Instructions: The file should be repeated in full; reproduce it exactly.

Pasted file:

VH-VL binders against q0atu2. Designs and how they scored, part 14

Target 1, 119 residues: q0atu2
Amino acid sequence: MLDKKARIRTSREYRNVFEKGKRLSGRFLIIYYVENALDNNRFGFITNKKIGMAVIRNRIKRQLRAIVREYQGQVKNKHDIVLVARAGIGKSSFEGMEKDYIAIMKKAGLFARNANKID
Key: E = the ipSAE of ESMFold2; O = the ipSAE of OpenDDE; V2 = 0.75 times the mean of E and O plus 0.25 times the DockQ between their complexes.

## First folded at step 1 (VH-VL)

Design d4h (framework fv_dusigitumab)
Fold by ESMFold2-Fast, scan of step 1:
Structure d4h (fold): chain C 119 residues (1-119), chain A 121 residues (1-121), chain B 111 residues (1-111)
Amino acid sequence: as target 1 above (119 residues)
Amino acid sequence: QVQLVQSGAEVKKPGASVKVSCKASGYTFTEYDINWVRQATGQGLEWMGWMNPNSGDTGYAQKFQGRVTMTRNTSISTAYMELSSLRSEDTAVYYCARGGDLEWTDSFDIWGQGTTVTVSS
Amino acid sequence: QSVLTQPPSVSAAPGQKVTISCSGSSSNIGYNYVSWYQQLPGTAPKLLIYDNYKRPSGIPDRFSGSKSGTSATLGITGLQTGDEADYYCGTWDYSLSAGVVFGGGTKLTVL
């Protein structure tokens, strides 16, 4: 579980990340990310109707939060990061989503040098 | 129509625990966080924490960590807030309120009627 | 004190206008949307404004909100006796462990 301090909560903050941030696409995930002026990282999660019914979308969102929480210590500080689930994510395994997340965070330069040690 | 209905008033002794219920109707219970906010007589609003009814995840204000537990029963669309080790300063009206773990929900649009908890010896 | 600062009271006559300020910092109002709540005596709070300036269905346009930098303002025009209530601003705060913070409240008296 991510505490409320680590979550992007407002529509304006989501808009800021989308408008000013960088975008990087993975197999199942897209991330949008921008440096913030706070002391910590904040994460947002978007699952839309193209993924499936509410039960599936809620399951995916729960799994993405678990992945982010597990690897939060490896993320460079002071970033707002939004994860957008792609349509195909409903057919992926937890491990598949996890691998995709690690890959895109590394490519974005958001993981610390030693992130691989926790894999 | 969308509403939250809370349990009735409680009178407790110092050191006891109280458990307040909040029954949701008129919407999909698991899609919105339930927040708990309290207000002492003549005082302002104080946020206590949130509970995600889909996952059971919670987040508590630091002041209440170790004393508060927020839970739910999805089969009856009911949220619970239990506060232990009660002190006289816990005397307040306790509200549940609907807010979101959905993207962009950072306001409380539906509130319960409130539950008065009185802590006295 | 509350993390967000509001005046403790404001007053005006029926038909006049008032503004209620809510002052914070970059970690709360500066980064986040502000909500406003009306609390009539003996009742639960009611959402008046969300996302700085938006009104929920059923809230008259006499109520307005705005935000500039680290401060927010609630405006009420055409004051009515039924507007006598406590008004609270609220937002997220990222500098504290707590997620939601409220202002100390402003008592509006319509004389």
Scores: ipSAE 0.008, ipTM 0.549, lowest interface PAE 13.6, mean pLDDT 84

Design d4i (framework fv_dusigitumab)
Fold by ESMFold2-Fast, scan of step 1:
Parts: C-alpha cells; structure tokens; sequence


VH-VL binders against q0atu2. Designs and how they scored, part 14

Target 1, 119 residues: q0atu2
Amino acid sequence: MLDKKARIRTSREYRNVFEKGKRLSGRFLIIYYVENALDNNRFGFITNKKIGMAVIRNRIKRQLRAIVREYQGQVKNKHDIVLVARAGIGKSSFEGMEKDYIAIMKKAGLFARNANKID
Key: E = the ipSAE of ESMFold2; O = the ipSAE of OpenDDE; V2 = 0.75 times the mean of E and O plus 0.25 times the DockQ between their complexes.

## First folded at step 1 (VH-VL)

Design d4h (framework fv_dusigitumab)
Fold by ESMFold2-Fast, scan of step 1:
Structure d4h (fold): chain C 119 residues (1-119), chain A 121 residues (1-121), chain B 111 residues (1-111)
Amino acid sequence: as target 1 above (119 residues)
Amino acid sequence: QVQLVQSGAEVKKPGASVKVSCKASGYTFTEYDINWVRQATGQGLEWMGWMNPNSGDTGYAQKFQGRVTMTRNTSISTAYMELSSLRSEDTAVYYCARGGDLEWTDSFDIWGQGTTVTVSS
Amino acid sequence: QSVLTQPPSVSAAPGQKVTISCSGSSSNIGYNYVSWYQQLPGTAPKLLIYDNYKRPSGIPDRFSGSKSGTSATLGITGLQTGDEADYYCGTWDYSLSAGVVFGGGTKLTVL
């Protein structure tokens, strides 16, 4: 579980990340990310109707939060990061989503040098 | 129509625990966080924490960590807030309120009627 | 004190206008949307404004909100006796462990 301090909560903050941030696409995930002026990282999660019914979308969102929480210590500080689930994510395994997340965070330069040690 | 209905008033002794219920109707219970906010007589609003009814995840204000537990029963669309080790300063009206773990929900649009908890010896 | 600062009271006559300020910092109002709540005596709070300036269905346009930098303002025009209530601003705060913070409240008296 991510505490409320680590979550992007407002529509304006989501808009800021989308408008000013960088975008990087993975197999199942897209991330949008921008440096913030706070002391910590904040994460947002978007699952839309193209993924499936509410039960599936809620399951995916729960799994993405678990992945982010597990690897939060490896993320460079002071970033707002939004994860957008792609349509195909409903057919992926937890491990598949996890691998995709690690890959895109590394490519974005958001993981610390030693992130691989926790894999 | 969308509403939250809370349990009735409680009178407790110092050191006891109280458990307040909040029954949701008129919407999909698991899609919105339930927040708990309290207000002492003549005082302002104080946020206590949130509970995600889909996952059971919670987040508590630091002041209440170790004393508060927020839970739910999805089969009856009911949220619970239990506060232990009660002190006289816990005397307040306790509200549940609907807010979101959905993207962009950072306001409380539906509130319960409130539950008065009185802590006295 | 509350993390967000509001005046403790404001007053005006029926038909006049008032503004209620809510002052914070970059970690709360500066980064986040502000909500406003009306609390009539003996009742639960009611959402008046969300996302700085938006009104929920059923809230008259006499109520307005705005935000500039680290401060927010609630405006009420055409004051009515039924507007006598406590008004609270609220937002997220990222500098504290707590997620939601409220202002100390402003008592509006319509004389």
Scores: ipSAE 0.008, ipTM 0.549, lowest interface PAE 13.6, mean pLDDT 84

Design d4i (framework fv_dusigitumab)
Fold by ESMFold2-Fast, scan of step 1:
Parts: C-alpha cells; structure tokens; sequence